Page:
And the pizza was fantastic, too. Puffed up at the crust, with a thin interior topped with mozz, fennel sausage and chili oil. It was supposed to come with rapini, which is supposed to be broccoli raab, but got kale. Rob asked the waiter, "Is this kale?" Waiter says, "Yes, good taste!" Ok, well, we can't all be perfect. 

I'm feeling huge relief knowing that pizza as good as Fornino and maybe even as good as Robertas is only a short drive over the state line. As good as Motorino? I'm not that far into the denial stage yet. And hey, instead of waiting for the bus or subway to come and take us home, we get pretty views of the Palouse as we breeze on by in our car. We have wine tonight and fresh coffee for tomorrow. We're good to go.

Tuesday, August 13, 2013

Farmers Markets & Huckleberry Cobbler

It's funny when you move across country from a big city to a rural college town. You think every aspect of your life will be completely different. And it is. But life stays the same, too. The same values -- music, love, food -- follow you. Instead of wild concerts, its the familiar albums you play in the new car. We still have each other, but now there's a spastic hound dog to love, too. And instead of five courses at four-star restaurants, we're cooking. Pretty much every meal.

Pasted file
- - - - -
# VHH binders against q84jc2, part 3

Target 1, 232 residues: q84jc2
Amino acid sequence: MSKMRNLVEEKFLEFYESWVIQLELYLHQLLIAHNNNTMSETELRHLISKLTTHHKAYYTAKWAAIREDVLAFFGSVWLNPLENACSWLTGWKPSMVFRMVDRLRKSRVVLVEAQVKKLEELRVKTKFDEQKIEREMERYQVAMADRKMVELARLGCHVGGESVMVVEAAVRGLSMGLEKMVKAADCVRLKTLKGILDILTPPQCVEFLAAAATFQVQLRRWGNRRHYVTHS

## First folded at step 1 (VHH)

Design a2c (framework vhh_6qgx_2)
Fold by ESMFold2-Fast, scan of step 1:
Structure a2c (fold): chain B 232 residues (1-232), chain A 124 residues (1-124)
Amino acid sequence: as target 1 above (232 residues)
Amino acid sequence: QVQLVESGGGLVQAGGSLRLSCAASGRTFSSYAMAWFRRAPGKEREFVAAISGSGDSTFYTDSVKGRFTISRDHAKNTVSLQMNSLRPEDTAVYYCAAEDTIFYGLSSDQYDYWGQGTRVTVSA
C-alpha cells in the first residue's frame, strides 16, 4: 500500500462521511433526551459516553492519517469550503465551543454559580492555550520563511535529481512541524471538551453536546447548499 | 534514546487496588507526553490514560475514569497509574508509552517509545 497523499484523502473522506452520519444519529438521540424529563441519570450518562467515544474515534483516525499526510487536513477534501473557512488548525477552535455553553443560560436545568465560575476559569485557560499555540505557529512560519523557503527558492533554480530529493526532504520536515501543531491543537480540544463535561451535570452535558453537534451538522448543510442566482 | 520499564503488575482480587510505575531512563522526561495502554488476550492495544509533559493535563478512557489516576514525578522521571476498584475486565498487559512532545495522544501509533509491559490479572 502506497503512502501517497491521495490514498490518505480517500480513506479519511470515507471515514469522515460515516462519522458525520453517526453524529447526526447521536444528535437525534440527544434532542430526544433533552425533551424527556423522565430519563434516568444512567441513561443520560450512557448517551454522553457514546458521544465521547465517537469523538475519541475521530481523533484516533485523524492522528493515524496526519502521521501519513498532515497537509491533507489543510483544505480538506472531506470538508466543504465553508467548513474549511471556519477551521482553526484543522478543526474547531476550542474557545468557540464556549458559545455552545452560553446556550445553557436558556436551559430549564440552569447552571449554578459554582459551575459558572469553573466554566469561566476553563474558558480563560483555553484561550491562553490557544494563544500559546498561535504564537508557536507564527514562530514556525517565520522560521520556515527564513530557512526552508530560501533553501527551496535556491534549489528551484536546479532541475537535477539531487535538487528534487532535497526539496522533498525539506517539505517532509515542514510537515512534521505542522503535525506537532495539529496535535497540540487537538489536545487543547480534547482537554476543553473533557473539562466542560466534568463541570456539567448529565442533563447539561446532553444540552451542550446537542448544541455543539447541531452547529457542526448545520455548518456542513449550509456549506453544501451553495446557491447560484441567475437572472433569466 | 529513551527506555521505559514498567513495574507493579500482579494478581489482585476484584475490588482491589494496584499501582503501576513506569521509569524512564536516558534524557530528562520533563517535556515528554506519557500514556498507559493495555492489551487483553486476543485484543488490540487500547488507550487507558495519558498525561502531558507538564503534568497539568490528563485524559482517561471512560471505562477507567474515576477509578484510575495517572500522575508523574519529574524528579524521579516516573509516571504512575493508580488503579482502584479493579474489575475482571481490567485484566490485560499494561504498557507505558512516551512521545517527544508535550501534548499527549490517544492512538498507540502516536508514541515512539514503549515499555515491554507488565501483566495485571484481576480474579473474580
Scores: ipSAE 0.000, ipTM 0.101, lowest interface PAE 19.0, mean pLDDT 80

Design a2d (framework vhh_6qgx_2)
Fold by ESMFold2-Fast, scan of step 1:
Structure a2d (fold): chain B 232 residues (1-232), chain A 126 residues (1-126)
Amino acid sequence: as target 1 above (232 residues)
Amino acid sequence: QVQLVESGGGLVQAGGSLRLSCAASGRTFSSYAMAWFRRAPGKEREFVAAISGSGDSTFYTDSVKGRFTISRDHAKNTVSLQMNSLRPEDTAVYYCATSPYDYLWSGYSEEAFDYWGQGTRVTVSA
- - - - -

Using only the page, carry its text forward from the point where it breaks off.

In a way, this kind of rural accessibility is like living the Brooklyn dream. I don't need to plant gardens on my roof -- I have a garden in the yard! We have enough space in the kitchen to try pickling experiments on the weekends. And the farmer's market in Moscow Idaho brings us the best organic deals in town every Saturday.

Yeah okay, so I know in NYC we had the Union Square farmer's market and the food share at McCarrren Park. But it's a whole other plantation on this side of the country. It's impossible to find fresh fish, but you can buy some nice plants and flowers here. And you know what else they have out west? Huckleberries! That's right, it's not just a character in a classic novel anymore, kids.